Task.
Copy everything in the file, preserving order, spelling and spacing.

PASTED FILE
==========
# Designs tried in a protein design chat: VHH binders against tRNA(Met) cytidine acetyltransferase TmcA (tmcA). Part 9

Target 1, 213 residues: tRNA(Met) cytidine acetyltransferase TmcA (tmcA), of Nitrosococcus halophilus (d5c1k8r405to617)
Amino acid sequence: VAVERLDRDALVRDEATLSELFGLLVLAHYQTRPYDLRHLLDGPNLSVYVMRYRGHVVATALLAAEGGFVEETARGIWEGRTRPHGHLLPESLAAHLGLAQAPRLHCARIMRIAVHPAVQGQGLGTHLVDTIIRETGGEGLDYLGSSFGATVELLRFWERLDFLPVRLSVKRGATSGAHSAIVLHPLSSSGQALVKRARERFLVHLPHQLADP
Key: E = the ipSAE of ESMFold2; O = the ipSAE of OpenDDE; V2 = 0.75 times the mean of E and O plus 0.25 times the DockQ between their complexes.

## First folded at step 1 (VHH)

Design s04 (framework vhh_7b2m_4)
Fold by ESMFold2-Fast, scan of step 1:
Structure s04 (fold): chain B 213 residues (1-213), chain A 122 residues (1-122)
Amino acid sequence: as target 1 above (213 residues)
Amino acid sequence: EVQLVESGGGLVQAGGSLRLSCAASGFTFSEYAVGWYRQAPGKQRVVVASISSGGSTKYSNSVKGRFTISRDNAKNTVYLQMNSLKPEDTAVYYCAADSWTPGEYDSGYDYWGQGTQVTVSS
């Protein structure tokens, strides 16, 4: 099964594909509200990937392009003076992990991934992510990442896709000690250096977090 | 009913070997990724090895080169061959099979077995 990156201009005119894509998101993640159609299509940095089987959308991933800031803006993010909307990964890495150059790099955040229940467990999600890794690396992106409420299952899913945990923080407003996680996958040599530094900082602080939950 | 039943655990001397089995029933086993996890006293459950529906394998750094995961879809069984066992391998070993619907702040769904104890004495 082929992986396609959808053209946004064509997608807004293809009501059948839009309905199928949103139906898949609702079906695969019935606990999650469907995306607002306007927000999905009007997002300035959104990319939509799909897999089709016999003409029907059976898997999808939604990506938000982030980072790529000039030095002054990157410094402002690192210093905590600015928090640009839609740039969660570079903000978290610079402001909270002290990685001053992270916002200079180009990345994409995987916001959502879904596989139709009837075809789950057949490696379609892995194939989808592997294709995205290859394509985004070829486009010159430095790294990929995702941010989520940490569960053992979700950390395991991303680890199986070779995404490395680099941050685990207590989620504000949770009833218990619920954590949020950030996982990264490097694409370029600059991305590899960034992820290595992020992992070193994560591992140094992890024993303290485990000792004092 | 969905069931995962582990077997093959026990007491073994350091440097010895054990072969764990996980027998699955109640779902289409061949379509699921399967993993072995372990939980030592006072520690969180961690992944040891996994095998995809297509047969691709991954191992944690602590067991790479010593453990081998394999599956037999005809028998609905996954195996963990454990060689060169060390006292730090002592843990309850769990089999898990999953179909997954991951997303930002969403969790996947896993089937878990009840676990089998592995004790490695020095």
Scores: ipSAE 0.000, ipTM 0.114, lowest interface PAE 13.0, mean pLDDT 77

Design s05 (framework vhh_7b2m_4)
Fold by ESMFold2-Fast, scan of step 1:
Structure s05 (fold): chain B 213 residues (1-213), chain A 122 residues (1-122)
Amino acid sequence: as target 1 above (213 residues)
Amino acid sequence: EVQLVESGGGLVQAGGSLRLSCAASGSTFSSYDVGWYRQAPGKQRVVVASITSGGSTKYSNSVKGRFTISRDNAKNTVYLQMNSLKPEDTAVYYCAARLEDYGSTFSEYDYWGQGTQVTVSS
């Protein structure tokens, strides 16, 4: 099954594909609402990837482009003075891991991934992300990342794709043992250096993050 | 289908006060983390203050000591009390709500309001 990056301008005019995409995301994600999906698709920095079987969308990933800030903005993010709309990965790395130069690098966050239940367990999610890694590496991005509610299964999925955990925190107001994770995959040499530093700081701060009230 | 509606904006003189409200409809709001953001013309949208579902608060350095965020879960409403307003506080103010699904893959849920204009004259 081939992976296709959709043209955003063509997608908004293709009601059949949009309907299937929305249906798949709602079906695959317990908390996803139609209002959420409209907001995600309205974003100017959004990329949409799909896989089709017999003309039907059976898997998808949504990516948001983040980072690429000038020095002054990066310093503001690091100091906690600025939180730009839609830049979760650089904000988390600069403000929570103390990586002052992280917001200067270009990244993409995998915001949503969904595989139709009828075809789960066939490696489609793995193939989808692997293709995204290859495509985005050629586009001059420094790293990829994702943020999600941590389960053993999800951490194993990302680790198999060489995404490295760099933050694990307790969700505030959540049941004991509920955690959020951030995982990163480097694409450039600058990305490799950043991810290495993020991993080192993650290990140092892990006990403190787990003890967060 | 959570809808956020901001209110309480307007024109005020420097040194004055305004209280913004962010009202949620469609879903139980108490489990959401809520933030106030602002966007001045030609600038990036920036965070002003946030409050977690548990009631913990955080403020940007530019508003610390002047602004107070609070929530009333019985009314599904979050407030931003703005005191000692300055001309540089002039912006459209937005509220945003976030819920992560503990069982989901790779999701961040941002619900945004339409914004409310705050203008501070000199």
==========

# Designs tried in a protein design chat: VHH binders against tRNA(Met) cytidine acetyltransferase TmcA (tmcA). Part 9

Target 1, 213 residues: tRNA(Met) cytidine acetyltransferase TmcA (tmcA), of Nitrosococcus halophilus (d5c1k8r405to617)
Amino acid sequence: VAVERLDRDALVRDEATLSELFGLLVLAHYQTRPYDLRHLLDGPNLSVYVMRYRGHVVATALLAAEGGFVEETARGIWEGRTRPHGHLLPESLAAHLGLAQAPRLHCARIMRIAVHPAVQGQGLGTHLVDTIIRETGGEGLDYLGSSFGATVELLRFWERLDFLPVRLSVKRGATSGAHSAIVLHPLSSSGQALVKRARERFLVHLPHQLADP
Key: E = the ipSAE of ESMFold2; O = the ipSAE of OpenDDE; V2 = 0.75 times the mean of E and O plus 0.25 times the DockQ between their complexes.

## First folded at step 1 (VHH)

Design s04 (framework vhh_7b2m_4)
Fold by ESMFold2-Fast, scan of step 1:
Structure s04 (fold): chain B 213 residues (1-213), chain A 122 residues (1-122)
Amino acid sequence: as target 1 above (213 residues)
Amino acid sequence: EVQLVESGGGLVQAGGSLRLSCAASGFTFSEYAVGWYRQAPGKQRVVVASISSGGSTKYSNSVKGRFTISRDNAKNTVYLQMNSLKPEDTAVYYCAADSWTPGEYDSGYDYWGQGTQVTVSS
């Protein structure tokens, strides 16, 4: 099964594909509200990937392009003076992990991934992510990442896709000690250096977090 | 009913070997990724090895080169061959099979077995 990156201009005119894509998101993640159609299509940095089987959308991933800031803006993010909307990964890495150059790099955040229940467990999600890794690396992106409420299952899913945990923080407003996680996958040599530094900082602080939950 | 039943655990001397089995029933086993996890006293459950529906394998750094995961879809069984066992391998070993619907702040769904104890004495 082929992986396609959808053209946004064509997608807004293809009501059948839009309905199928949103139906898949609702079906695969019935606990999650469907995306607002306007927000999905009007997002300035959104990319939509799909897999089709016999003409029907059976898997999808939604990506938000982030980072790529000039030095002054990157410094402002690192210093905590600015928090640009839609740039969660570079903000978290610079402001909270002290990685001053992270916002200079180009990345994409995987916001959502879904596989139709009837075809789950057949490696379609892995194939989808592997294709995205290859394509985004070829486009010159430095790294990929995702941010989520940490569960053992979700950390395991991303680890199986070779995404490395680099941050685990207590989620504000949770009833218990619920954590949020950030996982990264490097694409370029600059991305590899960034992820290595992020992992070193994560591992140094992890024993303290485990000792004092 | 969905069931995962582990077997093959026990007491073994350091440097010895054990072969764990996980027998699955109640779902289409061949379509699921399967993993072995372990939980030592006072520690969180961690992944040891996994095998995809297509047969691709991954191992944690602590067991790479010593453990081998394999599956037999005809028998609905996954195996963990454990060689060169060390006292730090002592843990309850769990089999898990999953179909997954991951997303930002969403969790996947896993089937878990009840676990089998592995004790490695020095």
Scores: ipSAE 0.000, ipTM 0.114, lowest interface PAE 13.0, mean pLDDT 77

Design s05 (framework vhh_7b2m_4)
Fold by ESMFold2-Fast, scan of step 1:
Structure s05 (fold): chain B 213 residues (1-213), chain A 122 residues (1-122)
Amino acid sequence: as target 1 above (213 residues)
Amino acid sequence: EVQLVESGGGLVQAGGSLRLSCAASGSTFSSYDVGWYRQAPGKQRVVVASITSGGSTKYSNSVKGRFTISRDNAKNTVYLQMNSLKPEDTAVYYCAARLEDYGSTFSEYDYWGQGTQVTVSS
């Protein structure tokens, strides 16, 4: 099954594909609402990837482009003075891991991934992300990342794709043992250096993050 | 289908006060983390203050000591009390709500309001 990056301008005019995409995301994600999906698709920095079987969308990933800030903005993010709309990965790395130069690098966050239940367990999610890694590496991005509610299964999925955990925190107001994770995959040499530093700081701060009230 | 509606904006003189409200409809709001953001013309949208579902608060350095965020879960409403307003506080103010699904893959849920204009004259 081939992976296709959709043209955003063509997608908004293709009601059949949009309907299937929305249906798949709602079906695959317990908390996803139609209002959420409209907001995600309205974003100017959004990329949409799909896989089709017999003309039907059976898997998808949504990516948001983040980072690429000038020095002054990066310093503001690091100091906690600025939180730009839609830049979760650089904000988390600069403000929570103390990586002052992280917001200067270009990244993409995998915001949503969904595989139709009828075809789960066939490696489609793995193939989808692997293709995204290859495509985005050629586009001059420094790293990829994702943020999600941590389960053993999800951490194993990302680790198999060489995404490295760099933050694990307790969700505030959540049941004991509920955690959020951030995982990163480097694409450039600058990305490799950043991810290495993020991993080192993650290990140092892990006990403190787990003890967060 | 959570809808956020901001209110309480307007024109005020420097040194004055305004209280913004962010009202949620469609879903139980108490489990959401809520933030106030602002966007001045030609600038990036920036965070002003946030409050977690548990009631913990955080403020940007530019508003610390002047602004107070609070929530009333019985009314599904979050407030931003703005005191000692300055001309540089002039912006459209937005509220945003976030819920992560503990069982989901790779999701961040941002619900945004339409914004409310705050203008501070000199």